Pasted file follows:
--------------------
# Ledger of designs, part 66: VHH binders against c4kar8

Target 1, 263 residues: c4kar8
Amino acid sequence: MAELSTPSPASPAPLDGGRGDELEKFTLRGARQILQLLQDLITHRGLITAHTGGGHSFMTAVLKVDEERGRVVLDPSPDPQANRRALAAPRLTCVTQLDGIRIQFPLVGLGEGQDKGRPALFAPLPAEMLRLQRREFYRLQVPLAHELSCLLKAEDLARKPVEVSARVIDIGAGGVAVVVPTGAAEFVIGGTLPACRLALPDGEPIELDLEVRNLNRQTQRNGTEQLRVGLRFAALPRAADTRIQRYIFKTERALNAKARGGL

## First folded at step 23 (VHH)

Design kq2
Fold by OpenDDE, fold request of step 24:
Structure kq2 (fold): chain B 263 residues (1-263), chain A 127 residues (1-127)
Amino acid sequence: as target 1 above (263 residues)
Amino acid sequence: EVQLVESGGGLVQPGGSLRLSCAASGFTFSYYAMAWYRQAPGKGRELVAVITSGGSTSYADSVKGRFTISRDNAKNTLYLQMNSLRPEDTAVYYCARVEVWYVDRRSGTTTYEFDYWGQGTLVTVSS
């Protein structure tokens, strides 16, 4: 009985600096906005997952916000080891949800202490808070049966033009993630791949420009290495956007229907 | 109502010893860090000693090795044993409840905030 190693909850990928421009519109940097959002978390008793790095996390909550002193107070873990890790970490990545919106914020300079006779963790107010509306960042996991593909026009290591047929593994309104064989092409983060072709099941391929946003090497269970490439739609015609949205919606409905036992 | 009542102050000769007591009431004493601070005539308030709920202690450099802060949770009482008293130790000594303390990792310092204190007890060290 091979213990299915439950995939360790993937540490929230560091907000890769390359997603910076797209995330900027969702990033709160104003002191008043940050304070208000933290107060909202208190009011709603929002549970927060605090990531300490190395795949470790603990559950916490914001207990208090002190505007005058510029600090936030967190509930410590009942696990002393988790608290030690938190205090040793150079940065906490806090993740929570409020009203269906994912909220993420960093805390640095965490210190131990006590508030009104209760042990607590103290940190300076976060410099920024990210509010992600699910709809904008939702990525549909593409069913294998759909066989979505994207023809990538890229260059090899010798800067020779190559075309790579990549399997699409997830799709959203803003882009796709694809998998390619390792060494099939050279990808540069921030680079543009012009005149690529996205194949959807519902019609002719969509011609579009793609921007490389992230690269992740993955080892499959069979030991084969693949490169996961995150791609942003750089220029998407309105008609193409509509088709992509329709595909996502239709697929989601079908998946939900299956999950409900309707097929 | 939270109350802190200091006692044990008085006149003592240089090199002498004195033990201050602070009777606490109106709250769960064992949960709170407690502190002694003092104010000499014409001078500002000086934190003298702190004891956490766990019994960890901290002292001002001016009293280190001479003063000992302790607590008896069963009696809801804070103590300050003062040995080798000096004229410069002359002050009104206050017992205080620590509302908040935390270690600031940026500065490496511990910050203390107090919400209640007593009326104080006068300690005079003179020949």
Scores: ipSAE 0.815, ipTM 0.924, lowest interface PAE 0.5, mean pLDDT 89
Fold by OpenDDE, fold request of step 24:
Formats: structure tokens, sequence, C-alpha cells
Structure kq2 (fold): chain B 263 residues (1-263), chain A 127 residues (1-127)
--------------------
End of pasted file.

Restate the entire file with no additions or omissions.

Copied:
# Ledger of designs, part 66: VHH binders against c4kar8

Target 1, 263 residues: c4kar8
Amino acid sequence: MAELSTPSPASPAPLDGGRGDELEKFTLRGARQILQLLQDLITHRGLITAHTGGGHSFMTAVLKVDEERGRVVLDPSPDPQANRRALAAPRLTCVTQLDGIRIQFPLVGLGEGQDKGRPALFAPLPAEMLRLQRREFYRLQVPLAHELSCLLKAEDLARKPVEVSARVIDIGAGGVAVVVPTGAAEFVIGGTLPACRLALPDGEPIELDLEVRNLNRQTQRNGTEQLRVGLRFAALPRAADTRIQRYIFKTERALNAKARGGL

## First folded at step 23 (VHH)

Design kq2
Fold by OpenDDE, fold request of step 24:
Structure kq2 (fold): chain B 263 residues (1-263), chain A 127 residues (1-127)
Amino acid sequence: as target 1 above (263 residues)
Amino acid sequence: EVQLVESGGGLVQPGGSLRLSCAASGFTFSYYAMAWYRQAPGKGRELVAVITSGGSTSYADSVKGRFTISRDNAKNTLYLQMNSLRPEDTAVYYCARVEVWYVDRRSGTTTYEFDYWGQGTLVTVSS
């Protein structure tokens, strides 16, 4: 009985600096906005997952916000080891949800202490808070049966033009993630791949420009290495956007229907 | 109502010893860090000693090795044993409840905030 190693909850990928421009519109940097959002978390008793790095996390909550002193107070873990890790970490990545919106914020300079006779963790107010509306960042996991593909026009290591047929593994309104064989092409983060072709099941391929946003090497269970490439739609015609949205919606409905036992 | 009542102050000769007591009431004493601070005539308030709920202690450099802060949770009482008293130790000594303390990792310092204190007890060290 091979213990299915439950995939360790993937540490929230560091907000890769390359997603910076797209995330900027969702990033709160104003002191008043940050304070208000933290107060909202208190009011709603929002549970927060605090990531300490190395795949470790603990559950916490914001207990208090002190505007005058510029600090936030967190509930410590009942696990002393988790608290030690938190205090040793150079940065906490806090993740929570409020009203269906994912909220993420960093805390640095965490210190131990006590508030009104209760042990607590103290940190300076976060410099920024990210509010992600699910709809904008939702990525549909593409069913294998759909066989979505994207023809990538890229260059090899010798800067020779190559075309790579990549399997699409997830799709959203803003882009796709694809998998390619390792060494099939050279990808540069921030680079543009012009005149690529996205194949959807519902019609002719969509011609579009793609921007490389992230690269992740993955080892499959069979030991084969693949490169996961995150791609942003750089220029998407309105008609193409509509088709992509329709595909996502239709697929989601079908998946939900299956999950409900309707097929 | 939270109350802190200091006692044990008085006149003592240089090199002498004195033990201050602070009777606490109106709250769960064992949960709170407690502190002694003092104010000499014409001078500002000086934190003298702190004891956490766990019994960890901290002292001002001016009293280190001479003063000992302790607590008896069963009696809801804070103590300050003062040995080798000096004229410069002359002050009104206050017992205080620590509302908040935390270690600031940026500065490496511990910050203390107090919400209640007593009326104080006068300690005079003179020949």
Scores: ipSAE 0.815, ipTM 0.924, lowest interface PAE 0.5, mean pLDDT 89
Fold by OpenDDE, fold request of step 24:
Formats: structure tokens, sequence, C-alpha cells
Structure kq2 (fold): chain B 263 residues (1-263), chain A 127 residues (1-127)